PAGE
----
Hypnotic Review: Can Someone Please Wake Ben Affleck Up In Robert Rodriguez’s Inception Rip-Off?
Plus: 100-word reviews of Jennifer Lopez's actioner The Mother and the Thai horror Home for Rent.
Starring Ben Affleck, Alice Braga, Willian Fichtner, Jackie Earle Haley
Directed by Robert Rodriguez
Affleck gives a sleep-walking performance as a cop on the trail of a ‘hypnotic’ (Fichtner) — someone gifted with the power to manipulate minds a la Kilgrave in Jessica Jones — who’s linked to his daughter’s abduction. The wannabe franchise starter (end-credits stinger alert!) is a Frankenstein’s monster assembled from ideas lifted from Inception, Memento and even Affleck’s own Paycheck. But the combo is low-yield, missing the chutzpah that defined director Robert Rodriguez’s earlier works (Desperado, From Dusk Till Dawn). No siree, Hypnotic feels like the unwieldy work of a novice, someone who’s either phoning it in or, worse, hypnotised. Wake up! — (2/5 stars) in cinemas now
Photos: Encore Films
The Mother (M18)
Starring Jennifer Lopez, Joseph Fiennes, Omari Hardwick, Gael Garcia Bernal, Lucy Paez
Directed by Nik Caro
Lopez is one mean mother in this otherwise standard-issue Netflix action flick: star-driven, under-powered, and instantly forgettable. JLo stars as a sniper-turned-informant forced out of hiding when bad guys (Fiennes and Bernal underused as villains) try to get back at her for ratting them out to the Feds — by targeting the daughter (Lucy Paez, super-annoying) she gave up for adoption. Phew! Make no mistake, Lopez can do badass (remember Enough?) but the by-the-number action sequences, schmaltzy moments and infuriating plot turns (the offspring picks the worst time to disobey mummy) get in her way. The Long Kiss Goodnight, this isn’t. (2.5/5 stars) on Netflix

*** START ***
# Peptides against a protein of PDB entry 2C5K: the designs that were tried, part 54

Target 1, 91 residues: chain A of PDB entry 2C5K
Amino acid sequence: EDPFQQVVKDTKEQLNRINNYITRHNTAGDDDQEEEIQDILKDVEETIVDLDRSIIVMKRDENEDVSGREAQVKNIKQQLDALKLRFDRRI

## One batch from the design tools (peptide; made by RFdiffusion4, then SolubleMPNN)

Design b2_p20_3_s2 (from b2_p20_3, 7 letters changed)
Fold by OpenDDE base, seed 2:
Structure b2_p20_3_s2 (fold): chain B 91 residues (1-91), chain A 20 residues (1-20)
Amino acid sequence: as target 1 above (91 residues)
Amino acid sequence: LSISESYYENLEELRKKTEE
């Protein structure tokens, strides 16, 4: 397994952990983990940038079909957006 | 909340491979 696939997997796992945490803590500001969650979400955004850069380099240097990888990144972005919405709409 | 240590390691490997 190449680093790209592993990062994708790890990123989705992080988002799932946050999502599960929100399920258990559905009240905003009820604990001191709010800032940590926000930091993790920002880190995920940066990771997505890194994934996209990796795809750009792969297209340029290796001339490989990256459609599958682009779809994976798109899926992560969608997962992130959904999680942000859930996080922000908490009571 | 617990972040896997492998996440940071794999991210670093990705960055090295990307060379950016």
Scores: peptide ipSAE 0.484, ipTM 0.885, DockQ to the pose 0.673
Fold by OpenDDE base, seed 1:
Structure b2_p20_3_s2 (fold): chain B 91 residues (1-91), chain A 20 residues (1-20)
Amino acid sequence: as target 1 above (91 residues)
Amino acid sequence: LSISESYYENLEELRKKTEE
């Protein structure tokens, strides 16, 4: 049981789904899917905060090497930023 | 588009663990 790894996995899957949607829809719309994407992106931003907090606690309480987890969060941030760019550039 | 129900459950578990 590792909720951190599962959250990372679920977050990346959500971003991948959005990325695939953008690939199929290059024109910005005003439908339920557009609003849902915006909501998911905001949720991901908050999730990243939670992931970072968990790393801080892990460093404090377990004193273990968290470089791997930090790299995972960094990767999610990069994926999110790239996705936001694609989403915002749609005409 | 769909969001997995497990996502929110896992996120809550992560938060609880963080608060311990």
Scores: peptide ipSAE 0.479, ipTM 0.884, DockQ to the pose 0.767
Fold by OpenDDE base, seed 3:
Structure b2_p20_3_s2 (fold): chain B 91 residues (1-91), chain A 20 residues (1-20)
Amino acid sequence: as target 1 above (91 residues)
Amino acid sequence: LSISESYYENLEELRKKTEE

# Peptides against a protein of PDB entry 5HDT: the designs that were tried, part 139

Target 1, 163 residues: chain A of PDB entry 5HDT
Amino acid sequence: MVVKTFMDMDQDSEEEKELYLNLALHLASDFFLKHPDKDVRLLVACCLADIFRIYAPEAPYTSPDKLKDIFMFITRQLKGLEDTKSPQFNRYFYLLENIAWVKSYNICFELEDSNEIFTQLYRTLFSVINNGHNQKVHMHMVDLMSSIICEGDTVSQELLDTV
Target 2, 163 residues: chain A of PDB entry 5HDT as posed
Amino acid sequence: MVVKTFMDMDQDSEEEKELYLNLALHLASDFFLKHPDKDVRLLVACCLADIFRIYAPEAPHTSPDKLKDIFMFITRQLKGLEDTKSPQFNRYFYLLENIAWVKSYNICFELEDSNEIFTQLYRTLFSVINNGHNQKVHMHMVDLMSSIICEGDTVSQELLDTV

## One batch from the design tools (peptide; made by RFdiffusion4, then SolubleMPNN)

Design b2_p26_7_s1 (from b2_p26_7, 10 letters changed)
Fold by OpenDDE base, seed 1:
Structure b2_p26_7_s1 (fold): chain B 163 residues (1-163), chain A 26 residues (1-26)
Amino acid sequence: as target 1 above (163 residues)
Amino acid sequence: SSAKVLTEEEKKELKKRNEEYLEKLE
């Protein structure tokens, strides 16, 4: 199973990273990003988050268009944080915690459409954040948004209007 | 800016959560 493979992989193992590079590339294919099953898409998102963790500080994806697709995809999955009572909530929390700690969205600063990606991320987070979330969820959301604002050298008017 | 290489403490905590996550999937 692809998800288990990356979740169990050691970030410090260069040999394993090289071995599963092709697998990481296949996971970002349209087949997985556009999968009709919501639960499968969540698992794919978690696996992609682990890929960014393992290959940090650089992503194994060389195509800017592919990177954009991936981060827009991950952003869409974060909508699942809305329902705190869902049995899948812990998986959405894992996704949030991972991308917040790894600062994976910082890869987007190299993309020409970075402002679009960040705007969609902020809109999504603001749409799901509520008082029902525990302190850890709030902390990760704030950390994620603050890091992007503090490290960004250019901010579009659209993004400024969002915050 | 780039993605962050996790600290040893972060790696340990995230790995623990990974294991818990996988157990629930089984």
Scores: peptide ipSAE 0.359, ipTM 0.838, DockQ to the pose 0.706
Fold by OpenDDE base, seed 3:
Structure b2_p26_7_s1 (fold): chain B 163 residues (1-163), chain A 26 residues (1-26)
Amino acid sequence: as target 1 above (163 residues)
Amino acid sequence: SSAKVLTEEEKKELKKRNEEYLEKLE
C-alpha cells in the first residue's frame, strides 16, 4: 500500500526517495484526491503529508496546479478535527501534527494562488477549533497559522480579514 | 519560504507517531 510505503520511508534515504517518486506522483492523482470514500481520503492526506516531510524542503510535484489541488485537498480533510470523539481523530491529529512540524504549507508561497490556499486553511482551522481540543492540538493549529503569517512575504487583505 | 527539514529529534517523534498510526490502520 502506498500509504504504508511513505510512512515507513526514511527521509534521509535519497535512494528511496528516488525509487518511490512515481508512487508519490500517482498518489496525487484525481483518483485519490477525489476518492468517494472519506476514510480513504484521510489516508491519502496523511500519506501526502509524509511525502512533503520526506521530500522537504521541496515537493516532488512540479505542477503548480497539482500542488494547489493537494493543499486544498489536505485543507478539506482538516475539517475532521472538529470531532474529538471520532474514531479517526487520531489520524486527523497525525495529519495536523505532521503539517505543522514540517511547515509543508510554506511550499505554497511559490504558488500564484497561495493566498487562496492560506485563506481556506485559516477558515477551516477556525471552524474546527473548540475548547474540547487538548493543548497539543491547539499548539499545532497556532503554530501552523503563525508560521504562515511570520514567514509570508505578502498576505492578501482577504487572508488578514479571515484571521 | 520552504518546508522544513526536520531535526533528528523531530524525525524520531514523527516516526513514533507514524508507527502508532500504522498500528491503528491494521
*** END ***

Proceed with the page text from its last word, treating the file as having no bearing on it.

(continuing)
Photo: Eric Milner/Netflix
Home For Rent (NC16)
Starring Sukollawat Kanarot, Nittha Jirayungyurn
Directed by Sophon Sakdaphisit
The phrase “Tenants from Hell” takes on a literal meaning in this Thai scream-fest when a married couple (Kanarot and Jirayungyurn) unknowingly lease their house to a black magic cult. Helmer Sophon Sakdaphisit’s been down the stigmatised-property nightmare alley before with 2011’s Laddaland, but this time he’s more assured and focused on telling what is essentially a tale of parental grief — by way of Pet Sematary, Annabelle and Rosemary’s Baby — sprinkled with solid boos as well as maddening silly moments that’ll invoke your inner Roy Kent. For f***k’s sake, lady, can’t you go snooping around during the day?!. Just saying. (3/5 stars) in cinemas now
Photo: Golden Village Pictures